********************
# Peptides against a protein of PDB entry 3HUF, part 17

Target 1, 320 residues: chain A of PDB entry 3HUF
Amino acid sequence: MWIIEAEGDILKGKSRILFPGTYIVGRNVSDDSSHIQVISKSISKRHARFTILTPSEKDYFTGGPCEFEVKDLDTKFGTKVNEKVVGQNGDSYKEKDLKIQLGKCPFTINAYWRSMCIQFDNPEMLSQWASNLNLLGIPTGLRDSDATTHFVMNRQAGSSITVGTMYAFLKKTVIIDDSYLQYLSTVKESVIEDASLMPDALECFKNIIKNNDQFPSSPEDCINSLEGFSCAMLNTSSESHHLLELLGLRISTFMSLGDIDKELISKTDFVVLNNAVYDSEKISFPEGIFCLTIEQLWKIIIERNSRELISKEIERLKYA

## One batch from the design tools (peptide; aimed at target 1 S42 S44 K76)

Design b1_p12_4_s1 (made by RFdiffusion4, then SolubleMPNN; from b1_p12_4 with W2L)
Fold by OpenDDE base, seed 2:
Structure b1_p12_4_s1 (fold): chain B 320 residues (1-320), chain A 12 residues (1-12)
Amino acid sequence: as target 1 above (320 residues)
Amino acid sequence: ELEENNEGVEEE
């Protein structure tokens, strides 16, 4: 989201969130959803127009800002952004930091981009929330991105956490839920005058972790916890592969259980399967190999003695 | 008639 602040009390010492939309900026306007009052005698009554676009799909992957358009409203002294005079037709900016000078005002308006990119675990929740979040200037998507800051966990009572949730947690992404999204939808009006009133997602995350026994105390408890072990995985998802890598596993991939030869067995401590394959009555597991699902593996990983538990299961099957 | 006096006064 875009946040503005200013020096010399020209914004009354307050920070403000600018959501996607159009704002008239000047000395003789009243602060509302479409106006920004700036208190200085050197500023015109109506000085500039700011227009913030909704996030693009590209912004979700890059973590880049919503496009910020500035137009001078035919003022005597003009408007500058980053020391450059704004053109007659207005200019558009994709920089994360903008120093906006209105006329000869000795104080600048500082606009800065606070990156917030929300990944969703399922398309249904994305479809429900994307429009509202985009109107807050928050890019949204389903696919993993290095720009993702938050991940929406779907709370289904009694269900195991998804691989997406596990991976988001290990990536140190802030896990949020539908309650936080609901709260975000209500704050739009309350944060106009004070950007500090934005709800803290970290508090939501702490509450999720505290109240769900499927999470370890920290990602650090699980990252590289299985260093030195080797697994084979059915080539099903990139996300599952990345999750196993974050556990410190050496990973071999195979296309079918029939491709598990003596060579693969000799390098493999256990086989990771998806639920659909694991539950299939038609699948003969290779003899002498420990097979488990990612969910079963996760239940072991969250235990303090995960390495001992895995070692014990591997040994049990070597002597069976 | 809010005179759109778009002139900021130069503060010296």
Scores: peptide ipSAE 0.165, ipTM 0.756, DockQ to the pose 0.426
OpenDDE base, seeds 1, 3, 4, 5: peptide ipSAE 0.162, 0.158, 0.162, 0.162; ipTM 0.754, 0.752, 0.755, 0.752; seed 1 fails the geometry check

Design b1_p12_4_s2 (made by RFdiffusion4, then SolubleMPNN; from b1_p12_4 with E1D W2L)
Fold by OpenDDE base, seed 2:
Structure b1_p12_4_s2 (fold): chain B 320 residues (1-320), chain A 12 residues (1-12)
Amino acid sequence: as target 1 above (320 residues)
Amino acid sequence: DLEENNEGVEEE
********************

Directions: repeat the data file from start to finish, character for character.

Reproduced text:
# Peptides against a protein of PDB entry 3HUF, part 17

Target 1, 320 residues: chain A of PDB entry 3HUF
Amino acid sequence: MWIIEAEGDILKGKSRILFPGTYIVGRNVSDDSSHIQVISKSISKRHARFTILTPSEKDYFTGGPCEFEVKDLDTKFGTKVNEKVVGQNGDSYKEKDLKIQLGKCPFTINAYWRSMCIQFDNPEMLSQWASNLNLLGIPTGLRDSDATTHFVMNRQAGSSITVGTMYAFLKKTVIIDDSYLQYLSTVKESVIEDASLMPDALECFKNIIKNNDQFPSSPEDCINSLEGFSCAMLNTSSESHHLLELLGLRISTFMSLGDIDKELISKTDFVVLNNAVYDSEKISFPEGIFCLTIEQLWKIIIERNSRELISKEIERLKYA

## One batch from the design tools (peptide; aimed at target 1 S42 S44 K76)

Design b1_p12_4_s1 (made by RFdiffusion4, then SolubleMPNN; from b1_p12_4 with W2L)
Fold by OpenDDE base, seed 2:
Structure b1_p12_4_s1 (fold): chain B 320 residues (1-320), chain A 12 residues (1-12)
Amino acid sequence: as target 1 above (320 residues)
Amino acid sequence: ELEENNEGVEEE
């Protein structure tokens, strides 16, 4: 989201969130959803127009800002952004930091981009929330991105956490839920005058972790916890592969259980399967190999003695 | 008639 602040009390010492939309900026306007009052005698009554676009799909992957358009409203002294005079037709900016000078005002308006990119675990929740979040200037998507800051966990009572949730947690992404999204939808009006009133997602995350026994105390408890072990995985998802890598596993991939030869067995401590394959009555597991699902593996990983538990299961099957 | 006096006064 875009946040503005200013020096010399020209914004009354307050920070403000600018959501996607159009704002008239000047000395003789009243602060509302479409106006920004700036208190200085050197500023015109109506000085500039700011227009913030909704996030693009590209912004979700890059973590880049919503496009910020500035137009001078035919003022005597003009408007500058980053020391450059704004053109007659207005200019558009994709920089994360903008120093906006209105006329000869000795104080600048500082606009800065606070990156917030929300990944969703399922398309249904994305479809429900994307429009509202985009109107807050928050890019949204389903696919993993290095720009993702938050991940929406779907709370289904009694269900195991998804691989997406596990991976988001290990990536140190802030896990949020539908309650936080609901709260975000209500704050739009309350944060106009004070950007500090934005709800803290970290508090939501702490509450999720505290109240769900499927999470370890920290990602650090699980990252590289299985260093030195080797697994084979059915080539099903990139996300599952990345999750196993974050556990410190050496990973071999195979296309079918029939491709598990003596060579693969000799390098493999256990086989990771998806639920659909694991539950299939038609699948003969290779003899002498420990097979488990990612969910079963996760239940072991969250235990303090995960390495001992895995070692014990591997040994049990070597002597069976 | 809010005179759109778009002139900021130069503060010296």
Scores: peptide ipSAE 0.165, ipTM 0.756, DockQ to the pose 0.426
OpenDDE base, seeds 1, 3, 4, 5: peptide ipSAE 0.162, 0.158, 0.162, 0.162; ipTM 0.754, 0.752, 0.755, 0.752; seed 1 fails the geometry check

Design b1_p12_4_s2 (made by RFdiffusion4, then SolubleMPNN; from b1_p12_4 with E1D W2L)
Fold by OpenDDE base, seed 2:
Structure b1_p12_4_s2 (fold): chain B 320 residues (1-320), chain A 12 residues (1-12)
Amino acid sequence: as target 1 above (320 residues)
Amino acid sequence: DLEENNEGVEEE